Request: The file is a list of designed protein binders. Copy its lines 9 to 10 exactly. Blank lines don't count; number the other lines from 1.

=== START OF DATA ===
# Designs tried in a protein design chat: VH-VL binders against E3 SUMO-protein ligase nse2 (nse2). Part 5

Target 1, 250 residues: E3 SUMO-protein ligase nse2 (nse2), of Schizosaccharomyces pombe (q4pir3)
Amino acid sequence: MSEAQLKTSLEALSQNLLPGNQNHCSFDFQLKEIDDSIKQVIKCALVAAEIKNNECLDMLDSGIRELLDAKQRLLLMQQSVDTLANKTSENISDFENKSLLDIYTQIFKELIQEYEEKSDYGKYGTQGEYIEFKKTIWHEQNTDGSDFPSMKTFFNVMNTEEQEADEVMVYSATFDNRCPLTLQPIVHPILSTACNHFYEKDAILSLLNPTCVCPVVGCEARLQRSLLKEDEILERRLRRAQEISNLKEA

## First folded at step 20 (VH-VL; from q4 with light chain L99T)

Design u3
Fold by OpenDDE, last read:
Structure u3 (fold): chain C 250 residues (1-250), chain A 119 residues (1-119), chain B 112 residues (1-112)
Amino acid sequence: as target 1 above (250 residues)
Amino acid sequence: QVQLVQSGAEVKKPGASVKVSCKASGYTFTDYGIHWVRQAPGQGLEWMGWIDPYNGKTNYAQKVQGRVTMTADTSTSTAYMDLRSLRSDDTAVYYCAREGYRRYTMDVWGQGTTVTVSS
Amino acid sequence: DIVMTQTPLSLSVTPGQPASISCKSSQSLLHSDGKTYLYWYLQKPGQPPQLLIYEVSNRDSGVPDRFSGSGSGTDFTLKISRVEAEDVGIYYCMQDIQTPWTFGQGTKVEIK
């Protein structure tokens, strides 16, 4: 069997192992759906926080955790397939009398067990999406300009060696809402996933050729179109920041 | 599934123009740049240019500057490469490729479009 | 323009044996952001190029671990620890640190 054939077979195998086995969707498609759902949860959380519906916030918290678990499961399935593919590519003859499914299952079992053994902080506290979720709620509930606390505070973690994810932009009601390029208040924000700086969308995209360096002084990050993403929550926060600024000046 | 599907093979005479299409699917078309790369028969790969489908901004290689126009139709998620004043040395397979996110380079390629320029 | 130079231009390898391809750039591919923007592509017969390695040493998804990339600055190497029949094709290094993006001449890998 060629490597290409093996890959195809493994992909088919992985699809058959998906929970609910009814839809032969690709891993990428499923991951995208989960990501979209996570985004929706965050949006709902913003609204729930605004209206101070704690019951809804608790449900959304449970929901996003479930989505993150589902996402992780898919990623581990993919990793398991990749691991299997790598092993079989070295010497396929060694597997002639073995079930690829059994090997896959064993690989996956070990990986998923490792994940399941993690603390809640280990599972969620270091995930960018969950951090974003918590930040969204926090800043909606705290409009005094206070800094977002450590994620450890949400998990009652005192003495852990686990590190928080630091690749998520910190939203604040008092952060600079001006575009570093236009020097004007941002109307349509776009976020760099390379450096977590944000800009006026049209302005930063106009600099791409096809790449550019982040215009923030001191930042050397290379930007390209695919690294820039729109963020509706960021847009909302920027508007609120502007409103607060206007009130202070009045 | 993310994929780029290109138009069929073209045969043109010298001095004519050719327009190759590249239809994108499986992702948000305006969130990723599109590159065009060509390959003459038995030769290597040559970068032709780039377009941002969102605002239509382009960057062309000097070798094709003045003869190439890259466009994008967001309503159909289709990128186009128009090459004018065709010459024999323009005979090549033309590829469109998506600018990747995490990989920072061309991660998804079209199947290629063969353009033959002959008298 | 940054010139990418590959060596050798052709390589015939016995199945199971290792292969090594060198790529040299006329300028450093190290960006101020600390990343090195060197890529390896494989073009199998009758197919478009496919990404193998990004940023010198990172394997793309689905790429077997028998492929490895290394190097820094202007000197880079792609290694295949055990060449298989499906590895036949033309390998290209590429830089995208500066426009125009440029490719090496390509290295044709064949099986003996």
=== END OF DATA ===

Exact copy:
Amino acid sequence: QVQLVQSGAEVKKPGASVKVSCKASGYTFTDYGIHWVRQAPGQGLEWMGWIDPYNGKTNYAQKVQGRVTMTADTSTSTAYMDLRSLRSDDTAVYYCAREGYRRYTMDVWGQGTTVTVSS
Amino acid sequence: DIVMTQTPLSLSVTPGQPASISCKSSQSLLHSDGKTYLYWYLQKPGQPPQLLIYEVSNRDSGVPDRFSGSGSGTDFTLKISRVEAEDVGIYYCMQDIQTPWTFGQGTKVEIK